The Blessed Mother is offering us not only a helpful example of how to approach our relationship with Christ but actual graces to grow in our love for Christ and navigate our daily lives.

Holy Mary, Mother of God, pray for us sinners, now and at the hour of our death.

May we seek out Mary to lead us to Jesus, now and at the hour of our death in union with our vocation.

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Carve out time to reflect on God and your life

When we set aside time to consider your life over Scripture, it is a powerful way to allow God to show you what you need to know. Pondering grows your heart and brings out things about which you might not typically think. Our lives as Christians involve building a relationship with Christ, so why not begin by “picking up the phone” and reaching out to Our Lord in prayer?

Our Blessed Mother shows us through her example that we must always strive to pray in order to follow the will of God. I choose to make my first few moments of the day a time to ponder and pray before the family wakes up.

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Take notes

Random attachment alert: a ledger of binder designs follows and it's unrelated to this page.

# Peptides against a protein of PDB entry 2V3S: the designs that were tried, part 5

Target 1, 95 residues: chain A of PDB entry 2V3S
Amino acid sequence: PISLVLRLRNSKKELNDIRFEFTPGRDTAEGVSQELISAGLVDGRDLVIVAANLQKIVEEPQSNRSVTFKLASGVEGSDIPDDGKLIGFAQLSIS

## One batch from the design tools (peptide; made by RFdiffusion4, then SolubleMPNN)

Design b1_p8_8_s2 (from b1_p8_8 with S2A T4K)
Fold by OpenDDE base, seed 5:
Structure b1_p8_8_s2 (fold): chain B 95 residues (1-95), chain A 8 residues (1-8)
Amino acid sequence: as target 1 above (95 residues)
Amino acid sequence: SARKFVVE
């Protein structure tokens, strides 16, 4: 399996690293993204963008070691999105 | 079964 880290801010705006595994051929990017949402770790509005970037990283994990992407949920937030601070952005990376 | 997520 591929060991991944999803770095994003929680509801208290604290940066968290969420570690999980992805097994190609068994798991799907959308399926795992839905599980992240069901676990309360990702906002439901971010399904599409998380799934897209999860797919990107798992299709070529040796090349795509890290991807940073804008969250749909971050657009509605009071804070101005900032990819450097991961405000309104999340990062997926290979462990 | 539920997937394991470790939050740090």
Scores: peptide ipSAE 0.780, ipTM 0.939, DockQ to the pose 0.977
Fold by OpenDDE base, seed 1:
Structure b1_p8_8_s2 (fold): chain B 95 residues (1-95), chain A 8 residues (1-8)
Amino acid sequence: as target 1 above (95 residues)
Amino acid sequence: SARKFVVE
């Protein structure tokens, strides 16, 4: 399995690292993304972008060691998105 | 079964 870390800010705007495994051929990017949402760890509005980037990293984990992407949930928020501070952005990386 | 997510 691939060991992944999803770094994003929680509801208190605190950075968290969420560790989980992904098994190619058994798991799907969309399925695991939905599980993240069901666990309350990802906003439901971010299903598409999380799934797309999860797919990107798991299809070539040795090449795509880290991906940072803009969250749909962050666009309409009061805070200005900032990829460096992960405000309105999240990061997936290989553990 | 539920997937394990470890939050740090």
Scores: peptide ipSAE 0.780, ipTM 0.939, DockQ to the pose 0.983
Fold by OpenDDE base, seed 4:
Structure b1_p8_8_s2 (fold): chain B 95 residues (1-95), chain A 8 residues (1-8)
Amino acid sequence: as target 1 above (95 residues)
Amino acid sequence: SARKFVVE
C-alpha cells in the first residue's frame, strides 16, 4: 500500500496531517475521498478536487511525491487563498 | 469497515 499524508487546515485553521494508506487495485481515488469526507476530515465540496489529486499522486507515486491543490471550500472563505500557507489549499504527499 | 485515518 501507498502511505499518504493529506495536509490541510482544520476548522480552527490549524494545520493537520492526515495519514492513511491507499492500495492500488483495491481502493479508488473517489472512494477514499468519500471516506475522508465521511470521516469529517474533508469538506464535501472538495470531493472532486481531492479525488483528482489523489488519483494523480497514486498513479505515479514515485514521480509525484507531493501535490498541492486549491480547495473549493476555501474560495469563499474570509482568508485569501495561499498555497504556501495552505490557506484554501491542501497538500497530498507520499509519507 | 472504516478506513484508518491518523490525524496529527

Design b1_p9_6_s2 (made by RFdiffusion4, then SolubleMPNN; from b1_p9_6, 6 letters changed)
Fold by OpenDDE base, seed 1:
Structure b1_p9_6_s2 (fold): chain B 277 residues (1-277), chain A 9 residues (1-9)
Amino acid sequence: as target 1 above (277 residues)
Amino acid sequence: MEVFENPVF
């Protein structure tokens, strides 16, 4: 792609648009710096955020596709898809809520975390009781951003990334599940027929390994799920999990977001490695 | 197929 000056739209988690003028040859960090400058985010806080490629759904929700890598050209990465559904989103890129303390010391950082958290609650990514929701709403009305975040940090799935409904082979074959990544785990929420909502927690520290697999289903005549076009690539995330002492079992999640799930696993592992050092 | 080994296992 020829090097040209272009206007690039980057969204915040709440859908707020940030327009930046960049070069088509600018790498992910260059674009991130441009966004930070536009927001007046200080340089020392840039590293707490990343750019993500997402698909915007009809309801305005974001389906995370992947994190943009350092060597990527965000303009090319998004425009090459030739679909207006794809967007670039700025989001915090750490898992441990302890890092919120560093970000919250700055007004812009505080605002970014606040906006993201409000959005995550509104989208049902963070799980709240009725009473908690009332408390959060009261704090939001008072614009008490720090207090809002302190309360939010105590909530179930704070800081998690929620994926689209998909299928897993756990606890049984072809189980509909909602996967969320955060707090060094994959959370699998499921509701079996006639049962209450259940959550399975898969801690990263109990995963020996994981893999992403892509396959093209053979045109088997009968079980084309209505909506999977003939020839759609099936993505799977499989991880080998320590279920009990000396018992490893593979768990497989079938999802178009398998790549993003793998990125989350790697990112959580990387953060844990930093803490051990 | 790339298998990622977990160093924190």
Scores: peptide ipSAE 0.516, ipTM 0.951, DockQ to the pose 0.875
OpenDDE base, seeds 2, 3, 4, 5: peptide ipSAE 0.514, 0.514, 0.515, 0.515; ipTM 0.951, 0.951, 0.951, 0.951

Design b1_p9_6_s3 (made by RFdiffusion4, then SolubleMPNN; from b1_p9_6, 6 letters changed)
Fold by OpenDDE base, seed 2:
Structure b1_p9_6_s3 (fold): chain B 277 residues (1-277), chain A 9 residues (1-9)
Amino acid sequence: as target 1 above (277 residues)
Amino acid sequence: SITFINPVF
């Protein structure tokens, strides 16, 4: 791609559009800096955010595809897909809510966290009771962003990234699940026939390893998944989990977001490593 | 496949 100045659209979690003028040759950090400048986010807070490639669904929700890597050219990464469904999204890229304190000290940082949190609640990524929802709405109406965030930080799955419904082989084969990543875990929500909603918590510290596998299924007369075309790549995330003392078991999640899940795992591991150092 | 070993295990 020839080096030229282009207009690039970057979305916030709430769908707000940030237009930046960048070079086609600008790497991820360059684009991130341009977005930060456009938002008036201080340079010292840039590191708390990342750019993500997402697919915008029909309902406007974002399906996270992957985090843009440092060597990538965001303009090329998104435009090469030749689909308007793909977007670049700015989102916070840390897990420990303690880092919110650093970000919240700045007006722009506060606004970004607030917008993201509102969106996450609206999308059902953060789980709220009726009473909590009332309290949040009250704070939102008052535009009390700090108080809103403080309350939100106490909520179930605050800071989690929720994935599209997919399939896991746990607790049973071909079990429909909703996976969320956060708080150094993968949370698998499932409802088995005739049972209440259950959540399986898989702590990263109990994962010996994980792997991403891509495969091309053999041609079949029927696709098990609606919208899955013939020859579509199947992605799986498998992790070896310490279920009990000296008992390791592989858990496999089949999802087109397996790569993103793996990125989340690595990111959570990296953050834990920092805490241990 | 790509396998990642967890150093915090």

I have found that keeping a notebook by my bed or in my purse has been a huge blessing to help me record and remember essential ideas, thoughts, and prayers.

The perfect occasion to write a few little notes in my book is during homilies at Mass so that I can return to this reflection later.

Having a simple notebook is a great way to record special moments throughout your day to later recall how God is at work in your life.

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Schedule time for prayer

Recently a traveling priest shared this handy little saying to help stress the importance of devoting more time to daily prayer:

“Your schedule sets your priorities; your priorities reveal what and who you love.”

When we carve out time in our schedule to pray, we are making it a priority and setting a plan to succeed. Keeping a prayer schedule is just as crucial as recommitting to working out or playing with our children. It is a gift to sit quietly with the Lord and allow him to speak to us. When you take time out and read the Gospel stories, you can see how Jesus would step away from his busy life of ministry to spend time in quiet prayer. We, too, need to do the same.

Despite the noise that surrounds us each day, may we seek to live a life that is rooted in prayer and focused on growing closer to Christ.

Emily JaminetFamilyMaryparentingPrayerrosaryThe Boy Jesus in the Temple